The Avalanche ranks 25th with 32.6 shots allowed per game, putting pressure on its goaltenders. (Doug Pensinger/Getty Images)

The Colorado Avalanche has not had many reasons to celebrate these past few seasons. The team won the Stanley Cup in 1996 and 2001 but has not advanced past the first round in the postseason since 2008, and has failed to qualify for the playoffs in three of the past four years. But with Patrick Roy, in his first season as the team’s coach and vice president of hockey operations, that has a chance to change.

According to, as of Friday, the Avs have a 100 percent chance of making the playoffs. Offensively, they have a strong nucleus of scorers in Matt Duchane, P.A. Parenteu and Paul Stastny, who have powered the league’s sixth-best offense in goals scored per game (3.02) and 10th most efficient power-play unit (20 percent). Defensively they rank in middle of the pack with 2.59 goals against, helping them compile a 43-18-5 record.

However, while they are a lock to make the playoffs, there are enough red flags to make us think they will be a first-round flameout, starting with a lack of puck possession.

Ignoring special teams and lead-protecting situations, the Avs have had possession of the puck just 47.2 percent of the time. Only Calgary, Edmonton, Toronto and Buffalo are worse. Colorado also ranks 25th in the league in shots allowed per game (32.6), putting a ton of pressure on its goaltending.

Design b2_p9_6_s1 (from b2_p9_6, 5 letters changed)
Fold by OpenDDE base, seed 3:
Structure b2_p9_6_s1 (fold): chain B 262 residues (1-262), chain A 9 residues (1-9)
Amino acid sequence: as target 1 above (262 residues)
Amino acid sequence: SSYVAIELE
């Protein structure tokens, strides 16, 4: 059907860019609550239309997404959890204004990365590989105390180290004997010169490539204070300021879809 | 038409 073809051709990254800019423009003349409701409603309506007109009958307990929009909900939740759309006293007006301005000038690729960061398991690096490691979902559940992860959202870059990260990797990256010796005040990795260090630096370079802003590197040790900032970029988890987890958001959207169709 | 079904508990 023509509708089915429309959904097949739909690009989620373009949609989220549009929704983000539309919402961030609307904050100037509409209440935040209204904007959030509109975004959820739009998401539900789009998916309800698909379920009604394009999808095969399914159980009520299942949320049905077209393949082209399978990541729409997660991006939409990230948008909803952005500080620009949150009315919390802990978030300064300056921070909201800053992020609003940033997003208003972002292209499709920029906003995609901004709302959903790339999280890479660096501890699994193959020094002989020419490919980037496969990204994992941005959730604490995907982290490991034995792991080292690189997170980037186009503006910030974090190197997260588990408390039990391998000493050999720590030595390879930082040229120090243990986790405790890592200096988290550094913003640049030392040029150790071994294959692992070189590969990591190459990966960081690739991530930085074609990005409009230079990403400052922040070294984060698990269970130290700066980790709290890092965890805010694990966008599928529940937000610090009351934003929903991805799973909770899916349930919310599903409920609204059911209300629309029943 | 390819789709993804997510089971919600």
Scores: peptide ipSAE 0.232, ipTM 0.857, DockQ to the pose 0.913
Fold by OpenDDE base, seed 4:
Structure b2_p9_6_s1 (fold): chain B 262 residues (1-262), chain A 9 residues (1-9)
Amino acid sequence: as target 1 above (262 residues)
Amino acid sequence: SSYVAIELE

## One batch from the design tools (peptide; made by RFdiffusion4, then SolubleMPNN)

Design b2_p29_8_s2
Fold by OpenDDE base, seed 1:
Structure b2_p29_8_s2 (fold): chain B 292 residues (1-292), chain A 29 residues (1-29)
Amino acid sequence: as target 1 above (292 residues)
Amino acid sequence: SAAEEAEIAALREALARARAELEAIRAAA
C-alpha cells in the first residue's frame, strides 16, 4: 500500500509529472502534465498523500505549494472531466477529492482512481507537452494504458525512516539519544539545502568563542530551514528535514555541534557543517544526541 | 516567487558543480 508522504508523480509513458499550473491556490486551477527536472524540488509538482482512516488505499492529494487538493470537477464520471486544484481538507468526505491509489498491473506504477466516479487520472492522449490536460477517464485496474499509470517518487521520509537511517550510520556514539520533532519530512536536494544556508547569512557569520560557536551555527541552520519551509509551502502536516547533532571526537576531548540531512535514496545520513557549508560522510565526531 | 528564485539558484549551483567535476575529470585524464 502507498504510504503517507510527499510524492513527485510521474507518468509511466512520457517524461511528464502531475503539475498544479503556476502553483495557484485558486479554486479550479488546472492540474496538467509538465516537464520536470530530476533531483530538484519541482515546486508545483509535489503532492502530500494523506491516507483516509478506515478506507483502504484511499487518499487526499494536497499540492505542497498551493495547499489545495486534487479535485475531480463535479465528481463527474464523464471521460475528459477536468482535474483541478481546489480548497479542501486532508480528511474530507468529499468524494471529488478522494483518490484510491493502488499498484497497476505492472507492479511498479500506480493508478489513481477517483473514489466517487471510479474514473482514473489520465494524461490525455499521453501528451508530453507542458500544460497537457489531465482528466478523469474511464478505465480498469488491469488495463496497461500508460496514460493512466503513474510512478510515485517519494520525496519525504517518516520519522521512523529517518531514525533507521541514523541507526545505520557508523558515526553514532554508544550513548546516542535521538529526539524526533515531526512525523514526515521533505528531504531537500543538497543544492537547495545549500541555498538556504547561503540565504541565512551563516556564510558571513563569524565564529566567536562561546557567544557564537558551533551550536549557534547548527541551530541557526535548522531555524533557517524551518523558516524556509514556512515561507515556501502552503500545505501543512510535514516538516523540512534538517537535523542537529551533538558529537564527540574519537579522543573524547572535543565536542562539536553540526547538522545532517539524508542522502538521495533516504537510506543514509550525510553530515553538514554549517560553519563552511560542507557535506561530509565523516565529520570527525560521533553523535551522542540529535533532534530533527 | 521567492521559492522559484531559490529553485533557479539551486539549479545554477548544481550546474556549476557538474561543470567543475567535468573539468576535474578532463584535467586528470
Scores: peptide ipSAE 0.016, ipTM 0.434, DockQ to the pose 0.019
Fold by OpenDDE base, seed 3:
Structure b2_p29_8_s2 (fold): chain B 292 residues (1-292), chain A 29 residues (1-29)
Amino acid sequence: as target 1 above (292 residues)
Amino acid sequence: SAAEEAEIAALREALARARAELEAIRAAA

In the salary cap era, just two teams have made the playoffs while surrendering as many or more shots per game as Colorado: the Boston Bruins (32.7 shots against per game) and the Phoenix Coyotes (32.6), both during the 2010-11 campaign. Phoenix was discharged in the first round by Detroit but Boston managed to ride Tim Thomas’s .940 save percentage to the franchise’s first championship since the early 1970s. The Avs have good goaltending, but not Vezina-caliber, record-shattering good.

In addition, no team has more wins in one-goal games than Colorado (23), and while you would think that makes them “battle-tested” for a playoff run, the opposite usually applies:

Season Team Wins in one-goal games Playoff result
2013-14 Colorado 23 ???
2012-13 Chicago 19 Won Cup
2011-12 Vancouver 27 Lost 1st
2010-11 Anaheim 29 Lost 1st
2009-10 Phoenix 29 Lost 1st
2008-09 San Jose 26 Lost 1st
2007-08 New Jersey 27 Lost 1st
2006-07 New Jersey 32 Lost 2nd round
2006-06 Carolina 28 Won Cup

Since the 2005-06 season, five of the eight teams leading the league in one-goal games have been bounced in the first round. There are two champions among the other three — Carolina in 2005-06 and Chicago in last season’s shortened campaign — but Colorado just doesn’t have the depth of either to make a deep playoff run.